In November 2012, we witnessed the Atlanta Braves do something they have shied away from for a while. They signed outfielder B.J. Upton to a five-year deal worth $75.25 million. The sum of the deal put Upton in special company. He joined Manny Ramirez and Carlos Beltran as the only outfielders 28 years old and younger to sign their name to a deal worth $75 million or more on Opening Day.

Unfortunately for Atlanta, B.J. Upton would fall flat on his face with a .184 batting average and -0.6 Wins Above Replacement (WAR) in 126 games.

The B.J. Upton signing could have ramifications for the Braves as they inch closer to the impending free agency of Justin Upton, Kris Medlen, Jason Heyward, Freddie Freeman, Craig Kimbrel and Brandon Beachy. 

The aforementioned names make up the bulk of the World Series-contending Braves core.

National League Most Valuable Player talk focused on Justin Upton for the first couple months of 2013. While he would slow down after an electrifying start in Atlanta, the younger half of the brothers Upton will turn 27 in August. He is also set to enter free agency following two more seasons with the Braves.

Medlen has won 25 games over the span of the last two seasons. A reliable arm in the rotation, Medlen isn’t known for striking out batters. Similar to a poor man’s Greg Maddux, he works the plate and gets batters out via their contact. The right-handed pitcher will be 28 for the 2014 season and, like Justin Upton, a free agent in 2016.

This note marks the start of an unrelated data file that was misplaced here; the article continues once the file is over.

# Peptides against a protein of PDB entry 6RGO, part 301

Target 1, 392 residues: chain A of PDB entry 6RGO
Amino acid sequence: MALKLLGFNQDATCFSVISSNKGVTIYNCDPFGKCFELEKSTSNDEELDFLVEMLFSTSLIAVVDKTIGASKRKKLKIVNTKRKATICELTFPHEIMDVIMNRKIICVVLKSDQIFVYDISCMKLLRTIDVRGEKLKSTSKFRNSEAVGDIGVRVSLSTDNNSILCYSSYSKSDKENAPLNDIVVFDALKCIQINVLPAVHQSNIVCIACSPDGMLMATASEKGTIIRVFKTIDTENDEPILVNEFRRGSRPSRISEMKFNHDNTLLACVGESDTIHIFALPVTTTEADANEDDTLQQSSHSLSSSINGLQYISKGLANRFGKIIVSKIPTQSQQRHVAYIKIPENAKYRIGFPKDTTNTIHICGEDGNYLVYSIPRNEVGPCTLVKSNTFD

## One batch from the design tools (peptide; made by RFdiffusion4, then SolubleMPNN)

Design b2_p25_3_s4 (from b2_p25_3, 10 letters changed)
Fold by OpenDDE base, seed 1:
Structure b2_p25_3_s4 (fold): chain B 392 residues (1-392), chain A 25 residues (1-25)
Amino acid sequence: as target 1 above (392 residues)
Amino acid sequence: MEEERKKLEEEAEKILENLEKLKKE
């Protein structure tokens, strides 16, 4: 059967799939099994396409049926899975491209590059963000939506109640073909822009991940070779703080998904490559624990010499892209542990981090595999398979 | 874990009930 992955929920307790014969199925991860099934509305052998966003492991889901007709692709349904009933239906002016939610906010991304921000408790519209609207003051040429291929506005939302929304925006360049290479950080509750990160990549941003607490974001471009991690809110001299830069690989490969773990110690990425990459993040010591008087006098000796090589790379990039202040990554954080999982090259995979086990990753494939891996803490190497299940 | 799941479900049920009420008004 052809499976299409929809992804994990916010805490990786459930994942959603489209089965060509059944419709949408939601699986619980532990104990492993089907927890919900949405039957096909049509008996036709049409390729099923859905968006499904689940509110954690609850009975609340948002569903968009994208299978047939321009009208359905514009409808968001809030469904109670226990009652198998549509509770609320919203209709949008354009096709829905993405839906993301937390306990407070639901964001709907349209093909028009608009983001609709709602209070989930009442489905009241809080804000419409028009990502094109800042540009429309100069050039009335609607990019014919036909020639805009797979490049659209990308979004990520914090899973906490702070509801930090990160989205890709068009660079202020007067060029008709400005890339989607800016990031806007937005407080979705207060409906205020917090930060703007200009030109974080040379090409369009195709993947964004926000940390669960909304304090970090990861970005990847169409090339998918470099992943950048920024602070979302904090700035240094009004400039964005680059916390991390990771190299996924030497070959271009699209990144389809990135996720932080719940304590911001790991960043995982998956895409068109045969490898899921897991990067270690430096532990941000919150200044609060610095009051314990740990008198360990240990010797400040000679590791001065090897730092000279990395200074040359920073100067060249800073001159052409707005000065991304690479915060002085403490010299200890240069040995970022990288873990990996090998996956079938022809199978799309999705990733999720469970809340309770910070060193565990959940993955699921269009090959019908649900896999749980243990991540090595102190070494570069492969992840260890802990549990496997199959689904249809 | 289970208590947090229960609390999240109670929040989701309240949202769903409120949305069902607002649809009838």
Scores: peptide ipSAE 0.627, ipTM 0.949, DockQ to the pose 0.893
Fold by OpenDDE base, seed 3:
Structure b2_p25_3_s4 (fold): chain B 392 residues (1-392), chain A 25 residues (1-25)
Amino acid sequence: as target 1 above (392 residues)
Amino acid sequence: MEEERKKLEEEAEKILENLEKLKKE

Another star in Atlanta is set to enter free agency in 2016. Outfielder Jason Heyward will turn 25 in August. While hype has exacerbated his production, Heyward has become one of the best sluggers in the NL. It appears that he won’t necessarily hit for average but after freak injuries derailed his 2013 season, one positive is Heyward did improve on his walk and strikeout rates.

Set to be 25 years old in September, first baseman Freddie Freeman surged to being considered among the best power hitters in all of Major League Baseball. He has hit 46 home runs over the course of the last two seasons while boosting his average to .319 a year ago. Freeman leads the list of Braves set to hit free agency after the next three seasons.

Over the last three seasons, no closer has been as dynamic as Craig Kimbrel. During the same span, his fastball velocity has only increased from 96.2 to 96.9. He has averaged 46 saves annually since getting the nod as Atlanta’s closer in 2011. Due to turn 26 in May, one can see why it’s imperative for the Braves to lock up Kimbrel prior to his free agency year of 2017.

The last of the bunch, Brandon Beachy, is a major question mark. From June 2012 through July 2013, Beachy worked in the training facility while recovering from Tommy John surgery. The righty has plenty of potential but has yet to pitch more than 81 innings in a single MLB season. Akin to Freeman and Kimbrel, Beachy’s arbitration eligibility ends after 2016.

According to FanGraphs, the aforementioned six players combined for a 16.3 WAR. It isn’t unreasonable to suggest an increase in their cumulative WAR moving forward either. After all, it seems as if each player is entering his prime.